I know longer obsess about my GPA like I did at the beginning of my academic career, although it still lies at the back of my mind and causes the occasional panic attack! But I do not run to check my grades. When I feel that I have done a truly good job on a final paper or major project, I don’t feel the need to see what letter-grade it is attached to. I am proud of this work, the letter that has been written on its last page in bright red ink doesn’t mean much at that point. I’ll often find out my “grade” months later, and so far this has worked for me – my professors have always ended up agreeing with me when I think I’ve produced the best work I can during a given period of time. Their “marks” have matched my own, although there is something about evaluating accomplishment with a hierarchy of letters that bothers me a little, and I don’t know if it is the best way to encourage students. When I mark other students’ papers, by the end of a marathon I often feel like I’m assigning very arbitrary “grades” – this may just be a symptom of repetition, like when you say a certain word again and again and again until it becomes meaningless. Only one of the thousands of marks I’ve given out has ever been changed by the professor I was working for at the time – and it was dropped down by two letters.
I like the method that the Canadian Physics Professor, Denis Rancourt, that recently was fired from the University of Ottawa used – the one that resulted in his demise, at least for the time being . He told everyone on the first day of class that he would give all students an “A+”. For me, this would be the ultimate motivation – if I did not produce work that I consider to be at the “A+”-level for that professor, I would feel guilty for a long, long time. I wonder how many other students would feel the same way, or if this is just a “symptom” of my own method, my sensitivity, and my empathy? Rancourt argues that “grades poison the educational environment”.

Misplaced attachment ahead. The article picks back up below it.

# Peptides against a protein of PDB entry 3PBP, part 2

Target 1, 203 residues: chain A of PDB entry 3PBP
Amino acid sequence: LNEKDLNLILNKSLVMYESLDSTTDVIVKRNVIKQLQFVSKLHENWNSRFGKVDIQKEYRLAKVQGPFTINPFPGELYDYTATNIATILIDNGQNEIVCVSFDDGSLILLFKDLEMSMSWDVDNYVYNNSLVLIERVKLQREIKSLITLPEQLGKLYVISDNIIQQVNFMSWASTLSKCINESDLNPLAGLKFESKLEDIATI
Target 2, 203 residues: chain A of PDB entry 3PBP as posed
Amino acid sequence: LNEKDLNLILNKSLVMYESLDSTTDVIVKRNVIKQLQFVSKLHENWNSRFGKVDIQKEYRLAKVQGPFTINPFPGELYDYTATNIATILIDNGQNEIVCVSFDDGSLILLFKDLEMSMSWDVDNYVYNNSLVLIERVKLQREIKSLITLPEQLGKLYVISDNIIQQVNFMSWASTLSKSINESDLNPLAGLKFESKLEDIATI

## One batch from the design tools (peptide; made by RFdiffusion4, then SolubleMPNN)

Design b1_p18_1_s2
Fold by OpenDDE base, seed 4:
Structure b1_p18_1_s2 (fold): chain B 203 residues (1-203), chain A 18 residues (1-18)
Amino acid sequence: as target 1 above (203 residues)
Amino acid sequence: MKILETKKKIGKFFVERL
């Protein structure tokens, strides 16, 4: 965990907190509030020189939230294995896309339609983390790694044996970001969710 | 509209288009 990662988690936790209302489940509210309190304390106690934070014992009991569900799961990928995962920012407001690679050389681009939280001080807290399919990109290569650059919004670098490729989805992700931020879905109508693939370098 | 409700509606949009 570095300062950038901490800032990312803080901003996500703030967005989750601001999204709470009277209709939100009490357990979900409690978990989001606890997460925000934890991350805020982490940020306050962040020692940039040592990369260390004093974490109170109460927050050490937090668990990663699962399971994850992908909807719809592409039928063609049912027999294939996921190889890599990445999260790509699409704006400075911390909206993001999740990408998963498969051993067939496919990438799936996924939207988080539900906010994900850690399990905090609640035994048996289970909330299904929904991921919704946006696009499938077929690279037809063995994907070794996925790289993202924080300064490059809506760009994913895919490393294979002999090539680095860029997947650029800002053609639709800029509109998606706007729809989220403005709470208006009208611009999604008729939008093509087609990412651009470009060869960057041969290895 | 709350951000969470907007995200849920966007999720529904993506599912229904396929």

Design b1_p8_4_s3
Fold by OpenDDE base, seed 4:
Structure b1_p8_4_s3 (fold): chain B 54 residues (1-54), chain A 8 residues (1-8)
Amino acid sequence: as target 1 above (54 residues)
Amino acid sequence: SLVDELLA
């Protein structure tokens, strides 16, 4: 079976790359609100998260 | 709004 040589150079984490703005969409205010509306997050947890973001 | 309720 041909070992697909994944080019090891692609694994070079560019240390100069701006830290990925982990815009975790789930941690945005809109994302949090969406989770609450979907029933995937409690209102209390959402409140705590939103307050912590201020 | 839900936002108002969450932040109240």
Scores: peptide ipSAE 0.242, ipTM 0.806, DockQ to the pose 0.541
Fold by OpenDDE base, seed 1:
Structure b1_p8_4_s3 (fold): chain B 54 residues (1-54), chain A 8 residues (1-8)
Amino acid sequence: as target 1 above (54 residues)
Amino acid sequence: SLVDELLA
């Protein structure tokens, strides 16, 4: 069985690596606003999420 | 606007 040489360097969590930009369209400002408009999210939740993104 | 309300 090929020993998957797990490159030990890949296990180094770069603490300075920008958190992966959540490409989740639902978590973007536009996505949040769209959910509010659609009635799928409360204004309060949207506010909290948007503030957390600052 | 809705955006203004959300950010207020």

However, since I’m going to be applying to Ph.D. programs soon, do I need to start obsessing again? I’m trying to figure this one out. It’s making me antsy. This tips for students blog says that GPA isn’t everything…do you agree or disagree? I think I lie somewhere in the grey area, as usual! …Although the matter is somewhat Kafkaesque at this point – how much attention is paid to my GPA over other factors like references and publications is going to differ depending on who picks up that application package that I slaved over for hours and hours, and their personal opinion about what qualifies someone for admission to their program may be the deciding factor.
Do any Ph.D.s out there have some advice for me, or is this in the hands of the occupants of the endless chambers that K. wanders through in bureaucratic dystopia at this point in my career?